New Research Provides More Good News »»

Federally endangered reticulated flatwoods salamander. Credit: Virginia Tech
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Police Week 2020 Virtual Ceremony Credit: USFWS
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Service Law Enforcement Keeps People, Wildlife Safe

May 14, 2020

Members of the U.S. Fish and Wildlife Service Office of Law Enforcement and Refuge Law Enforcement perform jobs that are sometimes dangerous and often unheralded. They do these jobs to keep free from harm public lands, the people who visit them and wildlife the world over. Let us not forget their service. Thank you.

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Police Week 2020 Virtual Ceremony Credit: USFWS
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Virunga is best known for its mountain gorillas. Credit: Dirck Byler/USFWS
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Service Shares Sorrow over Virunga Tragedy

May 12, 2020

As we commemorate Police Week, we remember the rangers who were killed recently in Virunga National Park in the Democratic Republic of Congo. The world is indebted to the brave men and women who defend the park, local communities and the rebounding mountain gorilla population.

U.S. Fish and Wildlife Service Statement »»

Virunga is best known for its mountain gorillas. Credit: Dirck Byler/USFWS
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Perhaps someone will come up with a new use for tablets. Credit: Lester Dillard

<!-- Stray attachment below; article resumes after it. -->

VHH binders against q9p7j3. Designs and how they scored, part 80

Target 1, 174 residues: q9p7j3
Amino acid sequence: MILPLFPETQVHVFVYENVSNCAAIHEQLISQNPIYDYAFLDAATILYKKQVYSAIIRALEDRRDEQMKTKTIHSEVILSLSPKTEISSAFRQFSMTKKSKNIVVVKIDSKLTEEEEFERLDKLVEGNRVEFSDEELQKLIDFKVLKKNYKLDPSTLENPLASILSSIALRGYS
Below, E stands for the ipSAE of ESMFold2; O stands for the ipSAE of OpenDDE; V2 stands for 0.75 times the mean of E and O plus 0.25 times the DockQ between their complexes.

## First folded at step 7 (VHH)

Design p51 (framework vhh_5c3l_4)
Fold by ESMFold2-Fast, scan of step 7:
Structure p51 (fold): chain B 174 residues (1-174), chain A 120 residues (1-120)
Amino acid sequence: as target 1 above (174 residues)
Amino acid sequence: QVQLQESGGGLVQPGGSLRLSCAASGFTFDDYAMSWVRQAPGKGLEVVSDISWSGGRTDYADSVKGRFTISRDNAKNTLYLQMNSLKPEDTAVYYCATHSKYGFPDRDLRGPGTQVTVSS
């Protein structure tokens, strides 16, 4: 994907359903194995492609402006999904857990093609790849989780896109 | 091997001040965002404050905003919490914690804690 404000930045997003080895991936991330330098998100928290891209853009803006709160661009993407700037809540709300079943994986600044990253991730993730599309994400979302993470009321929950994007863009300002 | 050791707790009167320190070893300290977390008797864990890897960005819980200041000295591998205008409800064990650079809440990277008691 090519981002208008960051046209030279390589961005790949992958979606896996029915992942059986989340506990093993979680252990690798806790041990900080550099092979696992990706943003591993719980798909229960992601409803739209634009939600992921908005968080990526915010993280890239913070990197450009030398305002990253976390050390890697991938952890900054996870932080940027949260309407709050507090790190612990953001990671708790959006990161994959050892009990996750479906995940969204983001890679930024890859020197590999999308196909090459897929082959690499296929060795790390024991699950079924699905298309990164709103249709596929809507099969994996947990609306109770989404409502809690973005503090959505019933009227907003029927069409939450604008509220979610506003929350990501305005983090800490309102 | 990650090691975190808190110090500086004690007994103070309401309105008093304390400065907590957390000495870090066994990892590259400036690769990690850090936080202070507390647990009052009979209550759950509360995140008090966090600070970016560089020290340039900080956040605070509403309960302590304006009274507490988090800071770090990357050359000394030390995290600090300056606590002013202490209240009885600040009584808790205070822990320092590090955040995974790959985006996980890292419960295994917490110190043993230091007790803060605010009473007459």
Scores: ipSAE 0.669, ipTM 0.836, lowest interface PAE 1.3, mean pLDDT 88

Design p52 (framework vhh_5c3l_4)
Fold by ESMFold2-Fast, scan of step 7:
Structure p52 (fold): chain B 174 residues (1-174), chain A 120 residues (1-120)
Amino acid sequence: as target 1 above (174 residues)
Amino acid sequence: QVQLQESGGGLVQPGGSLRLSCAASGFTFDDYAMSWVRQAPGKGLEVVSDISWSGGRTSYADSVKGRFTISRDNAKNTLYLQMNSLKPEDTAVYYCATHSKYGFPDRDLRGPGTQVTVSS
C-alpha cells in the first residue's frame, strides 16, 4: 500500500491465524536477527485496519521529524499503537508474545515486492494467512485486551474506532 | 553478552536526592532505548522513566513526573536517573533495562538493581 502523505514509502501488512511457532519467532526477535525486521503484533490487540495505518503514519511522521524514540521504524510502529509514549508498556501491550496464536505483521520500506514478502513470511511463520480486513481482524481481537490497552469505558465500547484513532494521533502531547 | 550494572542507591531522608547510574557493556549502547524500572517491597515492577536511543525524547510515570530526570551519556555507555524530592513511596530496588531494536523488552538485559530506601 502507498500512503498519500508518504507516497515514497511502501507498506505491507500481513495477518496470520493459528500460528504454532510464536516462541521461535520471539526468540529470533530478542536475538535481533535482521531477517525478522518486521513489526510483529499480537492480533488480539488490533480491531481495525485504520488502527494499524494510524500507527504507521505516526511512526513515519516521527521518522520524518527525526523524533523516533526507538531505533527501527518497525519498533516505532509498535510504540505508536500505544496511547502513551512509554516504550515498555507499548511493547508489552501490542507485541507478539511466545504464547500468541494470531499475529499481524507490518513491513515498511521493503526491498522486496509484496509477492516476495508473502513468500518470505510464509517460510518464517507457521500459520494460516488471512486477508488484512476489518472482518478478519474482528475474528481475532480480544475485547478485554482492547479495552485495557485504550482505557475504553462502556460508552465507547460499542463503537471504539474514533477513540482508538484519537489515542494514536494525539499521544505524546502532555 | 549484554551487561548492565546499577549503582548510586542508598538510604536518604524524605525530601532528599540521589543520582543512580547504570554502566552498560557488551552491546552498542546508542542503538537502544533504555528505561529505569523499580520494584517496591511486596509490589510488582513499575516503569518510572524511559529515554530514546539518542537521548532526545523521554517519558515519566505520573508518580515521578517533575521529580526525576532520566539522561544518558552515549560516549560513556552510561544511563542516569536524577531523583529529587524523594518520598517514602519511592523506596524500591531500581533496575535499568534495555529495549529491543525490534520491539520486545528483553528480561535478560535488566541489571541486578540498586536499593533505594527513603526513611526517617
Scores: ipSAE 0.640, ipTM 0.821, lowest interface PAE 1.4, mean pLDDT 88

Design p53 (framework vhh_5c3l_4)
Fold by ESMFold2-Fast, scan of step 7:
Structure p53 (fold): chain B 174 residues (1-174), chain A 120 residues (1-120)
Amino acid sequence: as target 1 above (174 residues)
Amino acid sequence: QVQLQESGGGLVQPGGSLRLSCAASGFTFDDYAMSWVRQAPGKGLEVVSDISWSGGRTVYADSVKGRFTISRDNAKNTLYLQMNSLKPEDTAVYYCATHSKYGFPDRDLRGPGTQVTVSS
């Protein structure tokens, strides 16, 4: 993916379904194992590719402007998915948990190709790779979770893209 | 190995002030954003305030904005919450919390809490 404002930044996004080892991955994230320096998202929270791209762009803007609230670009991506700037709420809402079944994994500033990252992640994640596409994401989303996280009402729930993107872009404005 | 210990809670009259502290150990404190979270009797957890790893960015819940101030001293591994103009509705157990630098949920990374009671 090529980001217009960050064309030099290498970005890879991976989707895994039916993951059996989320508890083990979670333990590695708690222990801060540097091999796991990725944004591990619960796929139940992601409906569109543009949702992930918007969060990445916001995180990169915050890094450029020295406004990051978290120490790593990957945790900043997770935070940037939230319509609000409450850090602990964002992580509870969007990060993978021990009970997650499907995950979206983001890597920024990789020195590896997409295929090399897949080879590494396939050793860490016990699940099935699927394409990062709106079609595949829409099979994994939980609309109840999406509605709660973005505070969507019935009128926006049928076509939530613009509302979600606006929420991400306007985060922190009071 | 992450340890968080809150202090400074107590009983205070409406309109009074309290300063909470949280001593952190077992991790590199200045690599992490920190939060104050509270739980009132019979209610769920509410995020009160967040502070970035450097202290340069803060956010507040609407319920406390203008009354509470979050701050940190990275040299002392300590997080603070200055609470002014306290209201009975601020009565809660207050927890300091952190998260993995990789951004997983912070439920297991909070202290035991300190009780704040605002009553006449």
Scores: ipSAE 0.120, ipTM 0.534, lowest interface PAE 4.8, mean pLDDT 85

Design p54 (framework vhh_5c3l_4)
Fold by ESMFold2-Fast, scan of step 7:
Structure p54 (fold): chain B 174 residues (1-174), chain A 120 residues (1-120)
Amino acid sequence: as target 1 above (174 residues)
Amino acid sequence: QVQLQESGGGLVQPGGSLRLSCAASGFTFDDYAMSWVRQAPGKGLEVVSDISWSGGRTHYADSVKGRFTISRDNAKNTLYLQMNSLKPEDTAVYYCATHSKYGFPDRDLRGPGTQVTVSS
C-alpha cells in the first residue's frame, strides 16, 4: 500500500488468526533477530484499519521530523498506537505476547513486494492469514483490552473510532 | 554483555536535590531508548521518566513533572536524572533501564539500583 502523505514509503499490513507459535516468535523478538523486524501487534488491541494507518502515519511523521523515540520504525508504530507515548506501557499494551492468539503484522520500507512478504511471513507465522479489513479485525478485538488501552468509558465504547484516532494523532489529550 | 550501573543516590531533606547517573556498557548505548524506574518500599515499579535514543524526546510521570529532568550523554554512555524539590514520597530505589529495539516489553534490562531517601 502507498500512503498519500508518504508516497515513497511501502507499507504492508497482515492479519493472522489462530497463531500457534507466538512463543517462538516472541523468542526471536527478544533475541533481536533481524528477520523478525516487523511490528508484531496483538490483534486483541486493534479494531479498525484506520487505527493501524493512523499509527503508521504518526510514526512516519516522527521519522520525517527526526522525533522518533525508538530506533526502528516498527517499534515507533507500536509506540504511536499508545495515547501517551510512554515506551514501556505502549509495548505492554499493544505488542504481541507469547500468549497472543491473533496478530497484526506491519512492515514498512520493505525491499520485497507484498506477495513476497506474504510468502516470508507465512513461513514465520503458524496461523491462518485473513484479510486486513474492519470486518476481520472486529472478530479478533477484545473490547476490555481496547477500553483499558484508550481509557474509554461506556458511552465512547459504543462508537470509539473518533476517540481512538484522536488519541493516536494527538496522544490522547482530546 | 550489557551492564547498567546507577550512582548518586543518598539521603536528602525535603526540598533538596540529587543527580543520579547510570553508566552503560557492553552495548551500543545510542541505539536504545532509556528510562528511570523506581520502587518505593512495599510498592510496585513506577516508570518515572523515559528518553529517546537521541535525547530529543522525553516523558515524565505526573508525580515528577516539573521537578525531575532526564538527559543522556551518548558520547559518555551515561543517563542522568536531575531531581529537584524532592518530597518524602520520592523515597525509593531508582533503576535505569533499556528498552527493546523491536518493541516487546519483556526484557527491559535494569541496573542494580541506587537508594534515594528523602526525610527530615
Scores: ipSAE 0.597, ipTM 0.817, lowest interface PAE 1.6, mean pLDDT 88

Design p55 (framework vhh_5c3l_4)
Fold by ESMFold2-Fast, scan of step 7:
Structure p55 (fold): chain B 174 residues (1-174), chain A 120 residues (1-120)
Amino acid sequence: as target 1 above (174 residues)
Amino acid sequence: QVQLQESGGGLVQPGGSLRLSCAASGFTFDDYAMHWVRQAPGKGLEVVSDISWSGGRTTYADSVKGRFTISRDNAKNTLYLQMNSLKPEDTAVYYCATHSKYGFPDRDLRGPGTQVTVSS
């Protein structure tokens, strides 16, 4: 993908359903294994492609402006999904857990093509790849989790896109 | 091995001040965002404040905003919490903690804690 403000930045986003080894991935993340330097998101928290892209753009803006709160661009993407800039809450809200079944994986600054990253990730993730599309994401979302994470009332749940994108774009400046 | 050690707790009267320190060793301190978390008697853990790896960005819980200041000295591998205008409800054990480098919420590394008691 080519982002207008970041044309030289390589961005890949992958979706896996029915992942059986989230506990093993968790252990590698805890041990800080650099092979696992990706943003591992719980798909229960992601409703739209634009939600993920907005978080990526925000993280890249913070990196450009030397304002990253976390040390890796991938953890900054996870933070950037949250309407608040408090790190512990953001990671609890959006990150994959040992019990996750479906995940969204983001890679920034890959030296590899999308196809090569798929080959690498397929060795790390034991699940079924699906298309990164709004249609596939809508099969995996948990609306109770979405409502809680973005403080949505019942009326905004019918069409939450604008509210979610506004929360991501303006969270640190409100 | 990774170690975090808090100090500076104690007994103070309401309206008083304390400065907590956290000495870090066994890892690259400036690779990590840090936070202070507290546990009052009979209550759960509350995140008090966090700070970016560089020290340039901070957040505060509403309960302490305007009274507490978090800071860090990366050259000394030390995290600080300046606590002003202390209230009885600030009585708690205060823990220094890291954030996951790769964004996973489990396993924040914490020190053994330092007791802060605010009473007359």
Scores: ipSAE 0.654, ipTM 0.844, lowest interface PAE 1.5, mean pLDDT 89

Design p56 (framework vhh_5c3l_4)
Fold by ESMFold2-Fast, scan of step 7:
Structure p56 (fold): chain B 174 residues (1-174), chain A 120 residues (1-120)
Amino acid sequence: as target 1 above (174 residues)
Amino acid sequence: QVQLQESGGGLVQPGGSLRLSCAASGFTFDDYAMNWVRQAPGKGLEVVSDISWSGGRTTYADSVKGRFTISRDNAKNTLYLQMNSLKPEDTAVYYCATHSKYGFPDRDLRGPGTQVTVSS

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Advisory Council Will Promote Technological Innovation in Conservation

May 12, 2020

The newly formed Theodore Roosevelt Genius Prize Advisory Council is looking for experts and leaders in wildlife and habitat conservation technology to advise the Secretary of the Interior. The Council will administer $500,000 in prizes and advise competition winners on opportunities to pilot and implement their nascent technologies.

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Perhaps someone will come up with a new use for tablets. Credit: Lester Dillard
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For more than a decade, the Service has collaborated with states, landowners and researchers to conserve the saltmarsh sparrow and its wetlands habitat. Credit: Paul J. Fusco, CT DEEP-Wildlife

Celebrate American Wetlands Month with Us

May 11, 2020

Throughout May, the US Fish and Wildlife Service and our partners will celebrate the history, diversity and importance of wetlands in America, as well as the people, collaborations and cutting-edge tools involved in conserving them. Learn what wetlands do for you and how the Service is helping conserve them through our podcasts, stories, interactive tools and more.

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For more than a decade, the Service has collaborated with states, landowners and researchers to conserve the saltmarsh sparrow and its wetlands habitat. Credit: Paul J. Fusco, CT DEEP-Wildlife